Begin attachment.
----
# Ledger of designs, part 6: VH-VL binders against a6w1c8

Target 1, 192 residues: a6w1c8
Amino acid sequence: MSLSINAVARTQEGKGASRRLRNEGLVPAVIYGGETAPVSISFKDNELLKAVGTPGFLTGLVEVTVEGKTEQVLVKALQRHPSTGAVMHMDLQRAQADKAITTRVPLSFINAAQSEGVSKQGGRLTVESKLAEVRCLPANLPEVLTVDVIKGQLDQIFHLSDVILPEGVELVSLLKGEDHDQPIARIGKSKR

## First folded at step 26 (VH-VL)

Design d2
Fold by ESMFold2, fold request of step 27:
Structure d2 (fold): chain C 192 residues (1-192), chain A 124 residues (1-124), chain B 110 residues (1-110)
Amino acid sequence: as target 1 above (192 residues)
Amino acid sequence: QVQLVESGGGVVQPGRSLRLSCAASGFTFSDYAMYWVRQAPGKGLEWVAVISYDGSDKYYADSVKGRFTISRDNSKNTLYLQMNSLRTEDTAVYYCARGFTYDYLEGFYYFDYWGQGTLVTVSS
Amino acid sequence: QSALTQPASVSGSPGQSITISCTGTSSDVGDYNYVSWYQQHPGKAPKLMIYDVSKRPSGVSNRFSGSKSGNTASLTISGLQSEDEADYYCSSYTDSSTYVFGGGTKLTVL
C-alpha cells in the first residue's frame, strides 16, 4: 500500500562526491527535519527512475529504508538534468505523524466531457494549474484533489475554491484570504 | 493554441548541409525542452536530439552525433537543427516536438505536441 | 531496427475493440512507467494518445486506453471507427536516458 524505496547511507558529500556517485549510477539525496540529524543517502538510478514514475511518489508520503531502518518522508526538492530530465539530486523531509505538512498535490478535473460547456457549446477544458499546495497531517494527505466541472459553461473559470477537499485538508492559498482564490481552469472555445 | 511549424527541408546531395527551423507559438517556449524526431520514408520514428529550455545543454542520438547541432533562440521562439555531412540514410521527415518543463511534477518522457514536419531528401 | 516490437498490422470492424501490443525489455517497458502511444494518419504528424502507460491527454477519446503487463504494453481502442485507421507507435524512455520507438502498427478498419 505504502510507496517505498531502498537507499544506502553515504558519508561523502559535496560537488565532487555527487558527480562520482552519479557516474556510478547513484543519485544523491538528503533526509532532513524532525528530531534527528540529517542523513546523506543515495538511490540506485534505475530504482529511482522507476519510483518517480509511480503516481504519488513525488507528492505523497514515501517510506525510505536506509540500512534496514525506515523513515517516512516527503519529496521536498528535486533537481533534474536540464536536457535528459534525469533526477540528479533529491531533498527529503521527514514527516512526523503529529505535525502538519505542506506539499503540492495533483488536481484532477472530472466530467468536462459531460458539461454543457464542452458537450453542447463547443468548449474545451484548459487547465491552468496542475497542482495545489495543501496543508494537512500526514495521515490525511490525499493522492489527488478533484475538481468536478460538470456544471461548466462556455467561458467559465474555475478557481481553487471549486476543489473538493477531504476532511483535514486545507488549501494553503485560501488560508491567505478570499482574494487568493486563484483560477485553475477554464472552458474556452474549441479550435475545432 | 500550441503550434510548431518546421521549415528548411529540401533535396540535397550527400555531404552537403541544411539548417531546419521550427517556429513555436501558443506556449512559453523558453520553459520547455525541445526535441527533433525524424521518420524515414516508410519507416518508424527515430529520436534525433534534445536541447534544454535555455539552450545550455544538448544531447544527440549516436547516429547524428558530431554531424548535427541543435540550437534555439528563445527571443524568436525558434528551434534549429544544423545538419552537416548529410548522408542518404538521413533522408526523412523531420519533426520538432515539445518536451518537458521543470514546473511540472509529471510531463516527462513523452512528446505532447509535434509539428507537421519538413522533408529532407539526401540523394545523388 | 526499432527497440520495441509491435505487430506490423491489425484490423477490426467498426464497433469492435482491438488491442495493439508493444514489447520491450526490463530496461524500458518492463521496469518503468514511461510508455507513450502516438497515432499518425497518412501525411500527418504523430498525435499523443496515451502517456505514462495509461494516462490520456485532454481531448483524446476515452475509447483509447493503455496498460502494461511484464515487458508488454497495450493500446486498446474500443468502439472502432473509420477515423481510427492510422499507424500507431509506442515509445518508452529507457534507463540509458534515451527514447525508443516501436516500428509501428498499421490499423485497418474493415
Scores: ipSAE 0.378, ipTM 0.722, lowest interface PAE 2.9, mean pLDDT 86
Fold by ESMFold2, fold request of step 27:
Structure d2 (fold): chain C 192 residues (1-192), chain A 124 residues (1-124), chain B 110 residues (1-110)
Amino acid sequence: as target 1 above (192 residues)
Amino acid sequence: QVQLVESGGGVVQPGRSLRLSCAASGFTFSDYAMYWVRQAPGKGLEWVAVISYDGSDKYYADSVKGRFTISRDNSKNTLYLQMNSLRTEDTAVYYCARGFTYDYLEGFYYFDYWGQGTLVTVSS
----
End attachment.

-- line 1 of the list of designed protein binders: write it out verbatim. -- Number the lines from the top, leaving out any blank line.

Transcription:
# Ledger of designs, part 6: VH-VL binders against a6w1c8